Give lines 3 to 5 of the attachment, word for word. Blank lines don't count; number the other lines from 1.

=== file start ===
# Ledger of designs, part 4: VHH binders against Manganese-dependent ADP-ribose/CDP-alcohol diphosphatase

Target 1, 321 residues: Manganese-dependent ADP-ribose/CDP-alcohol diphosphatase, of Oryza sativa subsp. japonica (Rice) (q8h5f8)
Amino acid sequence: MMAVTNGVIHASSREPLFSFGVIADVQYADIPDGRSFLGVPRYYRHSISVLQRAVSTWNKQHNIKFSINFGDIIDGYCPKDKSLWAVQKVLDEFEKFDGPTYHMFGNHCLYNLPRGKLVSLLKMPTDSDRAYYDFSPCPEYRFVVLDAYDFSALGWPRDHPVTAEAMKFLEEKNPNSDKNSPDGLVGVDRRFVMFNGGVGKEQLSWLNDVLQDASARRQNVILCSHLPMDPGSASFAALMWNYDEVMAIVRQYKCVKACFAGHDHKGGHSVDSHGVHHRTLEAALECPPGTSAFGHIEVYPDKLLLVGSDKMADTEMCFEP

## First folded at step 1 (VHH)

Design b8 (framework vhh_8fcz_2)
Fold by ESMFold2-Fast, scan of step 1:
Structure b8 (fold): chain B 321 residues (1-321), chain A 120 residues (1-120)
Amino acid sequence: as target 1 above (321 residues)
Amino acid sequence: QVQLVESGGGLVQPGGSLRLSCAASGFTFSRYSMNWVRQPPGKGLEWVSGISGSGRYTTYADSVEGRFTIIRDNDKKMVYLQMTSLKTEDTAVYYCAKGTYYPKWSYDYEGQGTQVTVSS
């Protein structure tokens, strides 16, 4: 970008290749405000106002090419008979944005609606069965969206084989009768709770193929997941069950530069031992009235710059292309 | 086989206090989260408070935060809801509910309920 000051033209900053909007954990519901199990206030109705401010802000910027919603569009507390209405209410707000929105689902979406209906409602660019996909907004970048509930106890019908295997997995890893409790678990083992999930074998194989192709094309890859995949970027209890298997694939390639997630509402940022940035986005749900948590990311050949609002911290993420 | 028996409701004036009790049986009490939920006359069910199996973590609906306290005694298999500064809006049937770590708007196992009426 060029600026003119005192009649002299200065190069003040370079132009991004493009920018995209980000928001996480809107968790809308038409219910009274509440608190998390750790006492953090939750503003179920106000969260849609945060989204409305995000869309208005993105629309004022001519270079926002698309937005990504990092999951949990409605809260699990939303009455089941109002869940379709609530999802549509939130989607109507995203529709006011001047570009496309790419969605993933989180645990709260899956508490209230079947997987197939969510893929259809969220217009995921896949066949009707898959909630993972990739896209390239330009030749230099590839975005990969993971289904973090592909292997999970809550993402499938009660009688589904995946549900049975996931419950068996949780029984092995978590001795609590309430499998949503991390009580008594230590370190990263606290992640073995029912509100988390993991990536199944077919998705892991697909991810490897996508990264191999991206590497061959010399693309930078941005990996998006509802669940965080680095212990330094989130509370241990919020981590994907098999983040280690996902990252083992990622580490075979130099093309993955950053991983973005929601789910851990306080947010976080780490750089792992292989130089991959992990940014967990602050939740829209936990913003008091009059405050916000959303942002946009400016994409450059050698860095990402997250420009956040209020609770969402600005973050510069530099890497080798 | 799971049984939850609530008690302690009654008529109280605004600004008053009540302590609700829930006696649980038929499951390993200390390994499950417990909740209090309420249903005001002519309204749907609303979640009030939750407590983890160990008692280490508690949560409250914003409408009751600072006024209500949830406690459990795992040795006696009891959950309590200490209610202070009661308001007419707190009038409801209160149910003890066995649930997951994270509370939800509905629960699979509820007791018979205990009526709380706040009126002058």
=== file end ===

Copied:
Amino acid sequence: MMAVTNGVIHASSREPLFSFGVIADVQYADIPDGRSFLGVPRYYRHSISVLQRAVSTWNKQHNIKFSINFGDIIDGYCPKDKSLWAVQKVLDEFEKFDGPTYHMFGNHCLYNLPRGKLVSLLKMPTDSDRAYYDFSPCPEYRFVVLDAYDFSALGWPRDHPVTAEAMKFLEEKNPNSDKNSPDGLVGVDRRFVMFNGGVGKEQLSWLNDVLQDASARRQNVILCSHLPMDPGSASFAALMWNYDEVMAIVRQYKCVKACFAGHDHKGGHSVDSHGVHHRTLEAALECPPGTSAFGHIEVYPDKLLLVGSDKMADTEMCFEP

## First folded at step 1 (VHH)

Design b8 (framework vhh_8fcz_2)